Bryan Holloway responds to an answer by his opponent Tom Wood. (Evan Pappas/Staff Photo)

Monica Lowney and Sean Sundwall, both runnning for Position 6, answer questions about the city’s growth at the candidate forum. (Evan Pappas/Staff Photo)

Kathi Prewitt and Peggy Shepard talk about how the city can diversify its tax base to move away from a reliance on property taxes. (Evan Pappas/Staff Photo)

Katherine Ross and Lesley Sheppard discuss city spending and how changes can be made to reduce spending and increase revenue. They are running for Position 2(Evan Pappas/Staff Photo)

Matt Laase, running for Position 5, talked about diversification of the city’s revenue and reducing overall expenses. (Evan Pappas/Staff Photo)

More in News

The Snoqualmie skate park will be located directly to the south of the existing basketball court and will offer sweeping views of nearby mountains. Aaron Kunkler/Staff photo
                                The Snoqualmie skate park will be located directly to the south of the existing basketball court and will offer sweeping views of nearby mountains. Aaron Kunkler/Staff photo
Snoqualmie skate park developer awarded contract by council

The council approved a public works contract with Gridline Skateparks to build the park.

Seattle and King County officials want a safe injection van

The mobile project—an alternative to permanent sites—still doesn’t have a defined timeline.

An autopsy found that Tommy Le was shot twice in the back during an fatal encounter with a King County sheriff’s deputy. Photo courtesy Career Link
New report calls for increased transparency from King County Sheriff’s Office

The fatal shooting of Tommy Le served as a case study for researchers.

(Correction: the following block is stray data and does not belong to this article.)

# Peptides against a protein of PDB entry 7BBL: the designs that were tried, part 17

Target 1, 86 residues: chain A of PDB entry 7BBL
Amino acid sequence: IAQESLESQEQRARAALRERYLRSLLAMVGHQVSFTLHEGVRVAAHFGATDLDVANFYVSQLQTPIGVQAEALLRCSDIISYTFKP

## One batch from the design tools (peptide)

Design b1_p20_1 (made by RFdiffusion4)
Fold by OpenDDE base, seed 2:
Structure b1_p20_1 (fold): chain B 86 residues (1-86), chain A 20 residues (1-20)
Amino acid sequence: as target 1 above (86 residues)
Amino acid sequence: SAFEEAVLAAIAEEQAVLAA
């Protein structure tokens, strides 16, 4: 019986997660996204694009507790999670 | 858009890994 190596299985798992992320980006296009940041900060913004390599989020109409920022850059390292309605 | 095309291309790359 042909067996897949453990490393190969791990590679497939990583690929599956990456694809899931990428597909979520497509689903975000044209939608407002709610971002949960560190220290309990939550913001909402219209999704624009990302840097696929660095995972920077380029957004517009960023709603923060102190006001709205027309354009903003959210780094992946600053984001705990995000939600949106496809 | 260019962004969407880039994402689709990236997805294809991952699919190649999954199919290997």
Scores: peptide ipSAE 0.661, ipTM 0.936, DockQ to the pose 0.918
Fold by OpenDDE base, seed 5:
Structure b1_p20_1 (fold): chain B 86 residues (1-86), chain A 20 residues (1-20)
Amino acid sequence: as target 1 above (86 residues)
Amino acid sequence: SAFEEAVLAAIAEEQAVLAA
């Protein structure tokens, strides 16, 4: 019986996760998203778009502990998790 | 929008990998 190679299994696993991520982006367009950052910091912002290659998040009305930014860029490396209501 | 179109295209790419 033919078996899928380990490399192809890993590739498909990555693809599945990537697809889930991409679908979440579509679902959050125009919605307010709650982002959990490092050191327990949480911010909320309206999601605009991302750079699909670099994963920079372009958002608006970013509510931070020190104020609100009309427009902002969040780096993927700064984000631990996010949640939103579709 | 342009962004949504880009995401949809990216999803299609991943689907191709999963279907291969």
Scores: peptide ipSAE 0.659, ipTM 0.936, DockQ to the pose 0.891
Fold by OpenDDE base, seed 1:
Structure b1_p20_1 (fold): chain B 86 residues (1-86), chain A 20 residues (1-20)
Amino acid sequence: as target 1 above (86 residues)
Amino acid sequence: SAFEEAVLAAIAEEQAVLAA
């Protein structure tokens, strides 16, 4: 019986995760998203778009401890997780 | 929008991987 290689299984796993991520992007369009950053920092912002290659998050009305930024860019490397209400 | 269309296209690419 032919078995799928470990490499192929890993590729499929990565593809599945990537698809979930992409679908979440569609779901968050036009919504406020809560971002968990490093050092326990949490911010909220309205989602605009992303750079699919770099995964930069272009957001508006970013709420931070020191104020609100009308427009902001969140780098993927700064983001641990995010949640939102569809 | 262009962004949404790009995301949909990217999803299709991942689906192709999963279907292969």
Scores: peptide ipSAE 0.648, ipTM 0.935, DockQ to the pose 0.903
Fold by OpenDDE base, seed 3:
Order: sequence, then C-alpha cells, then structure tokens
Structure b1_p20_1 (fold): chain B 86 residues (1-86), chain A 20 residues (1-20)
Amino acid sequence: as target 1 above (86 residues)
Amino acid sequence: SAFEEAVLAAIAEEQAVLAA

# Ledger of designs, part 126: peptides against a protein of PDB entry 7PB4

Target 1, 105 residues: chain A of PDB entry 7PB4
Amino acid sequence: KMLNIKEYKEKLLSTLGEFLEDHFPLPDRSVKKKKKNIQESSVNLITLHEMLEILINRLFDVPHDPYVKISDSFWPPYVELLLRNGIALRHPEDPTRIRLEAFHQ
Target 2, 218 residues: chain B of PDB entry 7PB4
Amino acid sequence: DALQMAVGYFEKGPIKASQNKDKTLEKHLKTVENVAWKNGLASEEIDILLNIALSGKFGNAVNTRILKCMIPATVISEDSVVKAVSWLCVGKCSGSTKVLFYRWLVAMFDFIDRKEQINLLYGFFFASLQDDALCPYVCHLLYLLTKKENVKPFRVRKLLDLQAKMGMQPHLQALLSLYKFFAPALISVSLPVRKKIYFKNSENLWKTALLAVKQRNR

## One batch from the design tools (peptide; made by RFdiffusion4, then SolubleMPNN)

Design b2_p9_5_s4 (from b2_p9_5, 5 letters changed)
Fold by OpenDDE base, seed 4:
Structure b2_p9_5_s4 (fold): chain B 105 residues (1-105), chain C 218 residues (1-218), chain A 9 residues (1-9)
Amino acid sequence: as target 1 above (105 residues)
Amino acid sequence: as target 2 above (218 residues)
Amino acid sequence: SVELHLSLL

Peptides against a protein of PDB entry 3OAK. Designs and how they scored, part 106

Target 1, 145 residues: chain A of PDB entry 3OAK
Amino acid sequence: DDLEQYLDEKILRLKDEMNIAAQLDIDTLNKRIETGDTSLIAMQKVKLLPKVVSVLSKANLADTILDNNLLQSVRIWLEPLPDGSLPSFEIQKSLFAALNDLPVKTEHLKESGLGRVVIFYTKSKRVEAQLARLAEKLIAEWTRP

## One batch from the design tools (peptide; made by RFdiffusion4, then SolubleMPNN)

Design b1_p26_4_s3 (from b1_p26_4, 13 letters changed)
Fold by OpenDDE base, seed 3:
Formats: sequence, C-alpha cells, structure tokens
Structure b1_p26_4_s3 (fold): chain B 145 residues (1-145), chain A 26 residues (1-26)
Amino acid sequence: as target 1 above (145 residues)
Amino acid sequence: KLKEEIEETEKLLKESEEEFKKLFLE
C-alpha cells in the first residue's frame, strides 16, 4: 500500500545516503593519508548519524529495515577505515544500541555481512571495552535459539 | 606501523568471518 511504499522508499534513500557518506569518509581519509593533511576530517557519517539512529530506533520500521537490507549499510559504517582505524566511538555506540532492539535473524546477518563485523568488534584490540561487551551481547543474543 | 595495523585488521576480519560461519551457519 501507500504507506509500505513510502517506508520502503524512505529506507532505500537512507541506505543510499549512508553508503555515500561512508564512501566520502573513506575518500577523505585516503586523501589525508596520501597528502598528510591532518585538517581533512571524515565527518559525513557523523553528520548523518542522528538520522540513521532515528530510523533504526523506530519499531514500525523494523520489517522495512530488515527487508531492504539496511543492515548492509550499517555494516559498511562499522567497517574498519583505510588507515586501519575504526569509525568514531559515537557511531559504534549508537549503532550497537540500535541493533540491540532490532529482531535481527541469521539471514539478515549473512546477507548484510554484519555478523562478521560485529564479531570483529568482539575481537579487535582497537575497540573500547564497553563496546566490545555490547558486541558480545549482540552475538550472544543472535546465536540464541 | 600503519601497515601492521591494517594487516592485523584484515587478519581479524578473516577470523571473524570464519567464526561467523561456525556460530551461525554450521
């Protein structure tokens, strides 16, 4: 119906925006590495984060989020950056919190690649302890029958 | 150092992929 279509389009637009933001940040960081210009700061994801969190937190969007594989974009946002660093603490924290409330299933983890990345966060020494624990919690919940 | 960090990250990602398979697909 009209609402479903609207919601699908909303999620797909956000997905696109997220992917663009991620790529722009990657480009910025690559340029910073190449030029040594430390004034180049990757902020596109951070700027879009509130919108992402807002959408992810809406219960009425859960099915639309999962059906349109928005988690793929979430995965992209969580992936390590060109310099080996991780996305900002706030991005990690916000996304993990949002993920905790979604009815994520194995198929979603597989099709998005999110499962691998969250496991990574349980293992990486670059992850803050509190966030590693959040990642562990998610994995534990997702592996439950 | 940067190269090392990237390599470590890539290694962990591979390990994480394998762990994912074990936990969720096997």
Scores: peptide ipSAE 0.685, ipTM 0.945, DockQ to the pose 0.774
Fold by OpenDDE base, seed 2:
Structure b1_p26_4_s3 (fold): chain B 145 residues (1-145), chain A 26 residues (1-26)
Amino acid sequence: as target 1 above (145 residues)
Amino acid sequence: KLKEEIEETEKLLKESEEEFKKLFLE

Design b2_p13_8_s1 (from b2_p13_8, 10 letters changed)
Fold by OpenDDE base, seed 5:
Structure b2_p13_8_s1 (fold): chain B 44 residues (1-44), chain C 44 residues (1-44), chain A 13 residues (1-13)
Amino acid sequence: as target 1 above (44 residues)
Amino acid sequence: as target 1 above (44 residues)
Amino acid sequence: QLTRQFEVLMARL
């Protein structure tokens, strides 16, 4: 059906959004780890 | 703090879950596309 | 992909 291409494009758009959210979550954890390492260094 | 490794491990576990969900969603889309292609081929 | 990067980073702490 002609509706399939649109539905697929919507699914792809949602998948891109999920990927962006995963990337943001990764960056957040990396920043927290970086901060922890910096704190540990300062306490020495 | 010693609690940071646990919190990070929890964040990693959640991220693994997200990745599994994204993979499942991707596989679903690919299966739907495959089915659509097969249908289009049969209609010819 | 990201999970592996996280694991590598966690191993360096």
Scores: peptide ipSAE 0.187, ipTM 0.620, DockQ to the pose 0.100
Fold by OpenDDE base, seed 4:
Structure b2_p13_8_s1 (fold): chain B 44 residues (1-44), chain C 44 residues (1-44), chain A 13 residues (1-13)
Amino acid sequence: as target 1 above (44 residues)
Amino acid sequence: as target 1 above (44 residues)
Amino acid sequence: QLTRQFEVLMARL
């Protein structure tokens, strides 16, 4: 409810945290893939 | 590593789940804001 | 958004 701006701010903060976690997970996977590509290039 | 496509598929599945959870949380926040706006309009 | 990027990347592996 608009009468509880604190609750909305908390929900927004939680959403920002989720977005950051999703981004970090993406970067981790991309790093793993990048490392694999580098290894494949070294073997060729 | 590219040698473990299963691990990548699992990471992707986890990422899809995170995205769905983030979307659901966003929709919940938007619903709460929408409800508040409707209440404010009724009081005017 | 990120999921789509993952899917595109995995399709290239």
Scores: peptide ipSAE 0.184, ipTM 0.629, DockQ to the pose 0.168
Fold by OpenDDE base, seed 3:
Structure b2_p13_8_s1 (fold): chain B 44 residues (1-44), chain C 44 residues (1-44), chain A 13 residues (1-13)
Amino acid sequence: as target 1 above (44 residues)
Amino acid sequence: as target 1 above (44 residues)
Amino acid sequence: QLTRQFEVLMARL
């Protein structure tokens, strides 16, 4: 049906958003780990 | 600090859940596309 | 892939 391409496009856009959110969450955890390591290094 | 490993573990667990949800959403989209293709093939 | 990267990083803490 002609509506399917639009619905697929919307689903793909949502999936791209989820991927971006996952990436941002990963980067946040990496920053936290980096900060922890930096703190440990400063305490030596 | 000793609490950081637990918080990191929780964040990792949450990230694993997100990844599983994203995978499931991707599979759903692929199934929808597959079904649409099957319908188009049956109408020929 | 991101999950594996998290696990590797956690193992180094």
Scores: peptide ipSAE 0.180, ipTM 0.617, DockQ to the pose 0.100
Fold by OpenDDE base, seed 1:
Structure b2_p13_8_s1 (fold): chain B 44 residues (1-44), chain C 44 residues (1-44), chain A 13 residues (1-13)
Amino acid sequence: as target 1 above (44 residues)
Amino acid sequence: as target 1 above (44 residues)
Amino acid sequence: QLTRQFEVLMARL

North Bend Council member Pettersen resigns

Applications for vacant position now open.

A scene from the 2017 Women’s March Seattle. Photo by Richard Ha/Flickr
County sexual harassment policies could be overhauled

One King County councilmember says male-dominated departments have “workplace culture issues.”

Western Washington could see more wildfires this year

Lots of grass and warmer weather could make for worsening fire seasons.

Authorities target violent drug traffickers in series of Puget Sound busts

More than 80 “drug dealing conspirators” have been arrested over the past four months.

Seven Puget Sound residents are suing Sound Transit for $240 million. Photo by Atomic Taco/Wikipedia Commons
Sound Transit faces $240 million class-action lawsuit

An Auburn lawmaker has organized a suit that claims the new car tab taxes are unconstitutional.

Teen suicide prevention event in Bellevue educates parents

YES hosts suicide prevention event to equip parents with tools to support teens.

Snoqualmie City Hall. File Photo
Snoqualmie to explore partnership with Fall City Fire

Snoqualmie Council approved staff to explore four partnership options.

City breaks ground on long-awaited North Bend City Hall

New facilitiy is estimated to cost about $6.7 million.

Tips for staying safe around Washington wildlife

In the wake of a deadly cougar attack near North Bend here’s some tips on staying safe.